Here is what the great economist John Maynard Keynes (above) said in favor of government intervention in the economy—
“….There was no expenditure…it was thought proper for the State to incur except for war. In the past, therefore, we have not infrequently had to wait for a war to terminate a major depression. I hope that in the future we will not adhere to this purist financial attitude, and that we shall be ready to spend on the enterprises of peace what the financial maxims of the past would only allow us to spend on the devastation of war.. At any rate, I predict with an assured confidence that the only way is for us to discover some object which is admitted even by the deadheads to be a legitimate excuse for largely increasing the expenditure of someone on something.”
I like this for two reasons. One is that it allows me to help make the case for government involvement in our economy. It is good that we live in a time when government is taking an active role in our economy, and is seeking to regulate and guide the economy rather than just letting this current deep recession take its course on people’s prospects in life.
If we’re all just left the private sector, we will not have the opportunities in life that collectivist initiatives can offer the struggling but hardworking person.
Here is a profile of Keynes from the Time magazine list of the 100 most influential people of the 20th century. Read about him and see what you think. Keynes lived from 1883 until 1946.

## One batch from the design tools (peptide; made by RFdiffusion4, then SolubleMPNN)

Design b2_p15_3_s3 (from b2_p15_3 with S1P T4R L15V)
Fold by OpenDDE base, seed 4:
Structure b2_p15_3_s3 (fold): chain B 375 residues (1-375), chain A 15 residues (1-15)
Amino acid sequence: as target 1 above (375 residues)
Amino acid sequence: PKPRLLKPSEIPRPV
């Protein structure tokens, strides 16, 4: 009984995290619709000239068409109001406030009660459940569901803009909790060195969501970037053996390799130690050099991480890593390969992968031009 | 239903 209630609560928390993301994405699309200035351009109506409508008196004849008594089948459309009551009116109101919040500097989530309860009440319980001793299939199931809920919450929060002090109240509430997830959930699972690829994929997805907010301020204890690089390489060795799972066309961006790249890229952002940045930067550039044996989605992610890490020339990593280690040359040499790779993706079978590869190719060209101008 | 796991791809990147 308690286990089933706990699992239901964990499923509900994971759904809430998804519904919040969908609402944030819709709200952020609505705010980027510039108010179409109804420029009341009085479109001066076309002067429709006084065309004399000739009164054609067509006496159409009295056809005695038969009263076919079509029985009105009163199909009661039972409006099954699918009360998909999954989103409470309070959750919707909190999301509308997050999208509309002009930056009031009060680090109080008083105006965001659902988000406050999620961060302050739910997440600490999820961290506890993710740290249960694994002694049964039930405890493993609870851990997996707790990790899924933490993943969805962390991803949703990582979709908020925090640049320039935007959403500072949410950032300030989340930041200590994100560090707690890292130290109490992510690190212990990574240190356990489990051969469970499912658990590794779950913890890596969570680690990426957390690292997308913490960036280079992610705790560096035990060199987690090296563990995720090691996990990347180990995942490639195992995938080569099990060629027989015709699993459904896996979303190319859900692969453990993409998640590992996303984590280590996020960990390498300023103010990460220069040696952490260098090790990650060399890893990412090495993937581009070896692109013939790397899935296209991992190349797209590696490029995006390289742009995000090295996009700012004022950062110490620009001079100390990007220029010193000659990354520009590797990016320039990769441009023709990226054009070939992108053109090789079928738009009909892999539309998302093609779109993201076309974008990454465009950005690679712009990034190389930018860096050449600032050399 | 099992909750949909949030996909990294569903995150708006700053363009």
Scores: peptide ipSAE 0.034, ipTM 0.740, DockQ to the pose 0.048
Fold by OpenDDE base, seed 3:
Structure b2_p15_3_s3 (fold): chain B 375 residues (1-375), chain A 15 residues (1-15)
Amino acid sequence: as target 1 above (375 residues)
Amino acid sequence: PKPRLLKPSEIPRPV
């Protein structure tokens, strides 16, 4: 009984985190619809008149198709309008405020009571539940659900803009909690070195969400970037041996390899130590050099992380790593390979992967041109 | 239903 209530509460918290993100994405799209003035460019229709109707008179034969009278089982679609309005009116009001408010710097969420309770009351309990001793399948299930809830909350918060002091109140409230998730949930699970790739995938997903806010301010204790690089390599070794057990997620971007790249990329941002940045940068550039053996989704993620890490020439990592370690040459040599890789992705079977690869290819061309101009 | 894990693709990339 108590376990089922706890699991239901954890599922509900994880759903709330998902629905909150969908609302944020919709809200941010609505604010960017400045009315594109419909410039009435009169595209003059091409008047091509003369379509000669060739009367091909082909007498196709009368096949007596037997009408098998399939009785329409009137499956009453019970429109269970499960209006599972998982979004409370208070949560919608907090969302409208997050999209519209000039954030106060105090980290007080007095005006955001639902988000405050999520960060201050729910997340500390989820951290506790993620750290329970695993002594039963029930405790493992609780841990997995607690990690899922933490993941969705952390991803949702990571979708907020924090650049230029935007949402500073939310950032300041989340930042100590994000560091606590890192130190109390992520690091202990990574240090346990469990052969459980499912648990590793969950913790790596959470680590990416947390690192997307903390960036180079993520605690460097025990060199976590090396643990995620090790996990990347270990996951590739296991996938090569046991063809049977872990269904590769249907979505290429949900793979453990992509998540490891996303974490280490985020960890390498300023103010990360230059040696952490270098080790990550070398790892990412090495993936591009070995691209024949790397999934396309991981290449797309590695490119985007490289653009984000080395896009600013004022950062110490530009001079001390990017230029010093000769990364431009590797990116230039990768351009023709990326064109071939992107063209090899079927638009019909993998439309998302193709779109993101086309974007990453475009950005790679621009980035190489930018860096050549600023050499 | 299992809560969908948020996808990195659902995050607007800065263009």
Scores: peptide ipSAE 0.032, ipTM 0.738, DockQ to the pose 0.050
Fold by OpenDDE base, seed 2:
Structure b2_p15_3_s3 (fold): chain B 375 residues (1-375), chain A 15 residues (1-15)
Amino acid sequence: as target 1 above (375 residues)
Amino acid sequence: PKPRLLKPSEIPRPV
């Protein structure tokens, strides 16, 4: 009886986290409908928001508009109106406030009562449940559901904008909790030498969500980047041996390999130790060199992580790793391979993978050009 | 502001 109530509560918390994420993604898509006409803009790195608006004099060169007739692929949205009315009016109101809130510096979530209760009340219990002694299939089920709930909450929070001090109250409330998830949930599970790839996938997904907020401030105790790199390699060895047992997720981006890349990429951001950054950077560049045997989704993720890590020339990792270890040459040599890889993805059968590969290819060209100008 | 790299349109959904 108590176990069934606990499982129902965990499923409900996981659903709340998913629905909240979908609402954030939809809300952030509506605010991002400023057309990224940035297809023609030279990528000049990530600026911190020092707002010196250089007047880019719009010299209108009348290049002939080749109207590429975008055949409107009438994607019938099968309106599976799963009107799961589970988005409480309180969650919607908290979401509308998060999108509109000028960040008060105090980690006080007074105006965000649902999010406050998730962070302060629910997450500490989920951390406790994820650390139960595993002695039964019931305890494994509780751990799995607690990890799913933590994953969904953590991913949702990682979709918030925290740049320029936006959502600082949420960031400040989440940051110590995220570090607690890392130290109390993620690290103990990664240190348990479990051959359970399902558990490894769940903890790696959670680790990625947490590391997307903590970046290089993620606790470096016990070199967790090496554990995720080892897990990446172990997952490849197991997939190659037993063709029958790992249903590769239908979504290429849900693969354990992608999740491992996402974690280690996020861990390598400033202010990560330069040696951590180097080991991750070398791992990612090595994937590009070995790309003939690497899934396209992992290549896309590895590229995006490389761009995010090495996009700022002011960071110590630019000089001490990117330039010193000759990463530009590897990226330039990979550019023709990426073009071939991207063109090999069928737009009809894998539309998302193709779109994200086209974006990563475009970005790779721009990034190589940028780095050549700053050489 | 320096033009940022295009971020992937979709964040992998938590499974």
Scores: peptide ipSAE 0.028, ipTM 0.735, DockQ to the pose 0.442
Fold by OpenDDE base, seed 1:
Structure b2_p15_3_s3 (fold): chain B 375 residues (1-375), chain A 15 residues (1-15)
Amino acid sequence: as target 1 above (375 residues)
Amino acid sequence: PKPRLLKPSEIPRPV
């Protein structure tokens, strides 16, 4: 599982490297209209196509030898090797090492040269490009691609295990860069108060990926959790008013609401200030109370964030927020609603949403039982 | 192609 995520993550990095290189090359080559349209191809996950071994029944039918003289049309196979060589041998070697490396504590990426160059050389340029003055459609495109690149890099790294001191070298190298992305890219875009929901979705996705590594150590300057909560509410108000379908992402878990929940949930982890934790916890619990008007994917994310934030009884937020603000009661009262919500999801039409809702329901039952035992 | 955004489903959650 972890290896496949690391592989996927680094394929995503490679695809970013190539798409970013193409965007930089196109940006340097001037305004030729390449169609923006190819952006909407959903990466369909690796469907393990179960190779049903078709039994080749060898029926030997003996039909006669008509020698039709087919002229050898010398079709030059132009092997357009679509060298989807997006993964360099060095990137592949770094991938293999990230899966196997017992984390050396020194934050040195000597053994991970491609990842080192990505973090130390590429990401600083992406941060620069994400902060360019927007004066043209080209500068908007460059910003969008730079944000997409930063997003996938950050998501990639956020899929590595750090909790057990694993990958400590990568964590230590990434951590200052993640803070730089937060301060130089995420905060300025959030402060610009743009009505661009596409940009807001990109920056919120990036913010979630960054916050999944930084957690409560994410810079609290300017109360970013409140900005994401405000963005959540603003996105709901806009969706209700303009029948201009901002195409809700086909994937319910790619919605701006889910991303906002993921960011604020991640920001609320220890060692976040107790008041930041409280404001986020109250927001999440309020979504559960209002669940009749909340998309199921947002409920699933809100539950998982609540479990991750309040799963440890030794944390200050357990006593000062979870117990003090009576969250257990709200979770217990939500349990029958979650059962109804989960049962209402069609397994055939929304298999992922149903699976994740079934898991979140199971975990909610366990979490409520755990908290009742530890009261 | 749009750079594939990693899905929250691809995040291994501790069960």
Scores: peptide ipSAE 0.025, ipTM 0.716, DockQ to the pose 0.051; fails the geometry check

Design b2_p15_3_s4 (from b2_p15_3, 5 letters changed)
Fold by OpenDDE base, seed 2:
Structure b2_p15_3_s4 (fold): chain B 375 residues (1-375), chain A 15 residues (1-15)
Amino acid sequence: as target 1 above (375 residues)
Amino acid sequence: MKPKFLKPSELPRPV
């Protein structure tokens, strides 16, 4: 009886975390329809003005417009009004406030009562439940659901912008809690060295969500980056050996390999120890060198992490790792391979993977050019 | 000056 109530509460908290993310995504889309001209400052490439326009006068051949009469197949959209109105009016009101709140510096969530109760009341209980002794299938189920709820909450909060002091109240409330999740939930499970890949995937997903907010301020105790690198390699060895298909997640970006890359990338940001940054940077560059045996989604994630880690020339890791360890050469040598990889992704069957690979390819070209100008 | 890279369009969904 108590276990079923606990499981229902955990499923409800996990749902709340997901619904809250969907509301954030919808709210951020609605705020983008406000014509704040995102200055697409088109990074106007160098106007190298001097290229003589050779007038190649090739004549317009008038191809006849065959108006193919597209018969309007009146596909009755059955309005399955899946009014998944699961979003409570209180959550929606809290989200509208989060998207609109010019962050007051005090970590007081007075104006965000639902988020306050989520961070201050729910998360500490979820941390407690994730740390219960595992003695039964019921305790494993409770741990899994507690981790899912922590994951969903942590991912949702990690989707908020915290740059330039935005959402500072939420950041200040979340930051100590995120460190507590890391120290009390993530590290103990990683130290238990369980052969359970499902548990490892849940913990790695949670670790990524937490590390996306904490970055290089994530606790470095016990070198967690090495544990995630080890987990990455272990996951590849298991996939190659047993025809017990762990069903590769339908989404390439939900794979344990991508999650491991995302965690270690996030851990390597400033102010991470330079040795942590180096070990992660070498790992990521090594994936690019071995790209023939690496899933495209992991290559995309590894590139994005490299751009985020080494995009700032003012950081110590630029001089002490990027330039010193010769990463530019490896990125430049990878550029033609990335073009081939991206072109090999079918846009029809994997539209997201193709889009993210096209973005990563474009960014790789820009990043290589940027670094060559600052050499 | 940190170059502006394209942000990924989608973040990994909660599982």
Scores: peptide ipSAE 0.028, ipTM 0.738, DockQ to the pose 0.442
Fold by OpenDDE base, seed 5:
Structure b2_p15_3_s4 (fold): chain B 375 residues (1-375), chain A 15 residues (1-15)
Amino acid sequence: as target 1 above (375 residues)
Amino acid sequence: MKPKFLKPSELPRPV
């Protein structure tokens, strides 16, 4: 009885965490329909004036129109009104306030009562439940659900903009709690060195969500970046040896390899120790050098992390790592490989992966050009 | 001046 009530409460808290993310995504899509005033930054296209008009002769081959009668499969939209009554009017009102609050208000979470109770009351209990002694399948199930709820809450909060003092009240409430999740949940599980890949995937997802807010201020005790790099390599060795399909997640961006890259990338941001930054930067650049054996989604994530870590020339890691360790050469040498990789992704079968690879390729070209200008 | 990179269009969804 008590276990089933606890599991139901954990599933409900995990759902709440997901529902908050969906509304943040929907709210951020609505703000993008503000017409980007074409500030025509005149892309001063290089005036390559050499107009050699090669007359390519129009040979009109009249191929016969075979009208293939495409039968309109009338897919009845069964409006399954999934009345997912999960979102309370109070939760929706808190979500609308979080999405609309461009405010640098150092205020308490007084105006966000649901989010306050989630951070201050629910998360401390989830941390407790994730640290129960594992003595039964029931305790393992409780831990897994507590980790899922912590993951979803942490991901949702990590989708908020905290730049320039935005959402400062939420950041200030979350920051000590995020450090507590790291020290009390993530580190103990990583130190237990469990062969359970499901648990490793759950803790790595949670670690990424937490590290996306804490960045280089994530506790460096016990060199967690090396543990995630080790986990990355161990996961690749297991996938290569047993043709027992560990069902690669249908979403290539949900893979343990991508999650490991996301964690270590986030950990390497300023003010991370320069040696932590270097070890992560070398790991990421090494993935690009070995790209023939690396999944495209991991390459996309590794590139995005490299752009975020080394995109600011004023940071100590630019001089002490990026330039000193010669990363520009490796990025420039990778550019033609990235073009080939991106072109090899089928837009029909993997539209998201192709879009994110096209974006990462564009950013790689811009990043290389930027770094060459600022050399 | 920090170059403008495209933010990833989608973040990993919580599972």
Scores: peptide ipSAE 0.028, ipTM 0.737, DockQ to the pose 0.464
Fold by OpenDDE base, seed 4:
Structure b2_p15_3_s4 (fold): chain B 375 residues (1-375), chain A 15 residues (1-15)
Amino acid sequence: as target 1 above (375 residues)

The excerpt above comes from the book Global Capitalism–Its Fall and Rise in the Twentieth Century by Jeffry Frieden. This is a solid book that fills you in on capitalism as practiced—for both good and ill—in all parts of the world for a span of more than 100 years.
The other reason I like what Keynes said is that it allows me to run a picture of some deadheads from a Grateful Dead concert. Below you see a picture of many deadheads at a Grateful Dead show.
I once went to a Grateful Dead concert. I was curious to see what it was like. I went at some point in the early 90′s. The show was just outside Columbus, Ohio and I think the temperature was about 102. The opening act was Bruce Hornsby and the Range. I have to admit it was one of the most boring concerts I’ve ever seen in my life. That said, I had some sympathy for the deadheads traveling around and following the Grateful Dead.
They were just bumming around and getting stoned and whatever else they were doing. They were not bothering anybody and they seemed good-natured enough. I remember some of them were selling food and other things in the parking lot at the show. I bought some spaghetti with sauce a one guy. Maybe my purchase bought him a gallon of gas to help him get to the next concert.